The Aurora Botnia, a short-sea ro-ro ferry that features a hybrid electric power and propulsion solution, is nearing handover before starting operations in the northern Baltic Sea.
The vessel is expected to run primarily on LNG, backed up by batteries and a fuel mix that will soon include liquefied biogas. When this is implemented, it is estimated that the ferry’s CO2 emissions will be 50% lower than those of a traditionally powered vessel, and the fuel costs 40% lower.
Two 5.8MW Azipod electric propulsors and other consumers on the vessel gain power from four aggregates driven by dual-fuel variants of Wärtsilä’s 31-series medium-speed engine, which can run on biofuel or LNG.
Wärtsilä’s eight-cylinder W31DF engines can produce 4,800kW at a crankshaft speed of 750rpm, and feature common-rail injection and two-stage turbocharging. The company also provided two LNG storage tanks, fuel supply and control systems, maneuvering thrusters fore and aft, automation, catalyzators and a Nacos Platinum navigation system.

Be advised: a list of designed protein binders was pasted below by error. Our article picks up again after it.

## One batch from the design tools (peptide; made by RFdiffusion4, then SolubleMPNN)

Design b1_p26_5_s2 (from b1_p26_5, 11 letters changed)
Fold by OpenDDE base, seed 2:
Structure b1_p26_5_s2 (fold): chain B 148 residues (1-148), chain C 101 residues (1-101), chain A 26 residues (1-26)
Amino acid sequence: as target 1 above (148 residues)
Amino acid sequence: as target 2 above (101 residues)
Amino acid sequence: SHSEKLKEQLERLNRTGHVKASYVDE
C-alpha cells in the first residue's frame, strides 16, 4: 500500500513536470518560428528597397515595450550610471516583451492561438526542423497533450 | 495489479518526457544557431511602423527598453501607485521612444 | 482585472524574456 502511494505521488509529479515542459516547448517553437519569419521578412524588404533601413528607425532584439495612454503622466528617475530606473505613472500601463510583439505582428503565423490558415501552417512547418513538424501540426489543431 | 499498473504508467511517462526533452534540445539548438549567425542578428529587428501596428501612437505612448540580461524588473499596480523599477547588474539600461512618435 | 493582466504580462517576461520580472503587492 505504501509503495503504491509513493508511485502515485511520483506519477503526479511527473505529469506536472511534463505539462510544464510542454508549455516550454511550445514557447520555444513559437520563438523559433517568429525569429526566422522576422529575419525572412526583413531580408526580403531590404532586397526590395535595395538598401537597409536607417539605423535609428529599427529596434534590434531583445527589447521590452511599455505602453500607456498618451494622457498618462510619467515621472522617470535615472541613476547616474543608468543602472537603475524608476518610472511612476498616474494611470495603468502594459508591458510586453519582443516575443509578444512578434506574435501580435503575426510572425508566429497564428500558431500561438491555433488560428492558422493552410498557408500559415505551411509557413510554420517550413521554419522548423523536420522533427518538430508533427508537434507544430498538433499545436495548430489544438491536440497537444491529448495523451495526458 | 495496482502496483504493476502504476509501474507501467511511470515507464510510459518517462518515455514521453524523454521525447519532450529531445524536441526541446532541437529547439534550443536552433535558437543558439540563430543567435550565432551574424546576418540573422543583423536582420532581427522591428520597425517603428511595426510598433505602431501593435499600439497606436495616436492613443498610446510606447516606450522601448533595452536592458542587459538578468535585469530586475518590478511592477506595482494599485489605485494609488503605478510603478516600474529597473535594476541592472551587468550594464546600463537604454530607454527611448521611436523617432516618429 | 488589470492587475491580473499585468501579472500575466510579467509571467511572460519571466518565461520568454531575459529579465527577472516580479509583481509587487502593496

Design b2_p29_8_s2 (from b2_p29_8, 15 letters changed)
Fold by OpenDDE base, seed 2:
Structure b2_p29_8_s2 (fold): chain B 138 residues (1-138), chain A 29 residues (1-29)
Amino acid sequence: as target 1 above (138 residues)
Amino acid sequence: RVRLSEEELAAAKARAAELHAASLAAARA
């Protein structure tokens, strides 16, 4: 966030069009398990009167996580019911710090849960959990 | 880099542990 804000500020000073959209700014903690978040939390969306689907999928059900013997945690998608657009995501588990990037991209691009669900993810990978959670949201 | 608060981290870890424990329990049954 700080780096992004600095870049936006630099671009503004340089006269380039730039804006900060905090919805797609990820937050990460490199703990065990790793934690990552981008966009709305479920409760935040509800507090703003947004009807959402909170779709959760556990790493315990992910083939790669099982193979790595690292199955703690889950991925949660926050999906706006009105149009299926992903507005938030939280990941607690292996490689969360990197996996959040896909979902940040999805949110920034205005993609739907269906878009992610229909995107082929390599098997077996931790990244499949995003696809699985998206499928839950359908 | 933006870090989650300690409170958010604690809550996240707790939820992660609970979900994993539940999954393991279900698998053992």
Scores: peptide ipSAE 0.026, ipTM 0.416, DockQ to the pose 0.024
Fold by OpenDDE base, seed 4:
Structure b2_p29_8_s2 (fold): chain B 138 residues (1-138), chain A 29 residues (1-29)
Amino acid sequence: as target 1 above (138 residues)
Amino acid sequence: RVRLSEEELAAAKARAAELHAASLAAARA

A 2.3MWh energy storage system consisting of batteries made by Leclanché provides the ship with zero-emission power for use in port maneuvers, enabling a peak-shaving role that saves generator usage. Danfoss AC drives control the main power grid, the electric motors and the DC connection of the batteries to the propulsion system.
With an 800-passenger capacity and a 1,500 lane-meter capacity for vehicles, the Aurora Botnia will operate on Kvarken Link’s Wasaline service between Vaasa in Finland and the Swedish port of Umeå.
When carrying out daily operations, the ferry will be linked to a Wärtsilä smart technology hub on land to monitor performance for sustainability.